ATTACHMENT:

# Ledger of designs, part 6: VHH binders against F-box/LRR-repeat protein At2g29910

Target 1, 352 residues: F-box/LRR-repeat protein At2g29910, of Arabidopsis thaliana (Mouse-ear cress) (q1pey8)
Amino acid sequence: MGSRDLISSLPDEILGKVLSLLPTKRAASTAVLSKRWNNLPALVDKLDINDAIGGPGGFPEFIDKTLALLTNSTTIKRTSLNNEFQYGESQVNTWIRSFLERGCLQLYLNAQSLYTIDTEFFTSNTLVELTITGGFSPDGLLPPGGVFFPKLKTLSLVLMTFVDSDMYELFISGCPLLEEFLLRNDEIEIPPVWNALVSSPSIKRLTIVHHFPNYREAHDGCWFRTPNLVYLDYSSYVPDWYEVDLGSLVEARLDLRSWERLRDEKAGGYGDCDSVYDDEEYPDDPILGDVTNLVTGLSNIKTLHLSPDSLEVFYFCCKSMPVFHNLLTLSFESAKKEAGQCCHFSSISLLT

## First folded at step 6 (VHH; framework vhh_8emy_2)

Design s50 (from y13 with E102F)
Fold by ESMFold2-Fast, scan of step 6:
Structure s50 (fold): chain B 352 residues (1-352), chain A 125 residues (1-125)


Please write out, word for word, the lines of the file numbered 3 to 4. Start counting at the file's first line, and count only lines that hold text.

Amino acid sequence: MGSRDLISSLPDEILGKVLSLLPTKRAASTAVLSKRWNNLPALVDKLDINDAIGGPGGFPEFIDKTLALLTNSTTIKRTSLNNEFQYGESQVNTWIRSFLERGCLQLYLNAQSLYTIDTEFFTSNTLVELTITGGFSPDGLLPPGGVFFPKLKTLSLVLMTFVDSDMYELFISGCPLLEEFLLRNDEIEIPPVWNALVSSPSIKRLTIVHHFPNYREAHDGCWFRTPNLVYLDYSSYVPDWYEVDLGSLVEARLDLRSWERLRDEKAGGYGDCDSVYDDEEYPDDPILGDVTNLVTGLSNIKTLHLSPDSLEVFYFCCKSMPVFHNLLTLSFESAKKEAGQCCHFSSISLLT

## First folded at step 6 (VHH; framework vhh_8emy_2)